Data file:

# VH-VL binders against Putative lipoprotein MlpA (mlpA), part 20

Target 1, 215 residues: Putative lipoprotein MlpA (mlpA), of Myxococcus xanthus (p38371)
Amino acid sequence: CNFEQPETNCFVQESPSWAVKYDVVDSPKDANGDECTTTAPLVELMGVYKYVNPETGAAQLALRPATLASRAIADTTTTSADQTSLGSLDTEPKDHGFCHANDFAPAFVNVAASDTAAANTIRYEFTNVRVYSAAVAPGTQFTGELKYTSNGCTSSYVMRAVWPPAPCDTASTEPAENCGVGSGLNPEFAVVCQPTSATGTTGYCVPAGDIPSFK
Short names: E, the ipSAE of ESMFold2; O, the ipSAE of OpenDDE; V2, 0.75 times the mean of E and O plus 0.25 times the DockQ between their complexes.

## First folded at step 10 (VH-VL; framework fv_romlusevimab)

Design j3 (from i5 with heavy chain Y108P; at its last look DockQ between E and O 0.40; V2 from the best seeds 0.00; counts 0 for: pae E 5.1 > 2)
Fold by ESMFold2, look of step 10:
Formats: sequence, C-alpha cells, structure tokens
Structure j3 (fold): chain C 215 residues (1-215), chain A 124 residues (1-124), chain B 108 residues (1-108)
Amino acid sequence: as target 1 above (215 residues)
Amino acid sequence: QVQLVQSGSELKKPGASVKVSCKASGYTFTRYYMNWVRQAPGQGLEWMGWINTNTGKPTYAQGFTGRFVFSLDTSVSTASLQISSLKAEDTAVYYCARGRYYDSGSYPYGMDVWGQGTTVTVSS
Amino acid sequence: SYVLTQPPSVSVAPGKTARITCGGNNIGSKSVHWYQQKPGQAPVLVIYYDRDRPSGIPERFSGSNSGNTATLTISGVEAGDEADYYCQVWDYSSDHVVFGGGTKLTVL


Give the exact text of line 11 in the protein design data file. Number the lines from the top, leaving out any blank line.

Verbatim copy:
Amino acid sequence: QVQLVQSGSELKKPGASVKVSCKASGYTFTRYYMNWVRQAPGQGLEWMGWINTNTGKPTYAQGFTGRFVFSLDTSVSTASLQISSLKAEDTAVYYCARGRYYDSGSYPYGMDVWGQGTTVTVSS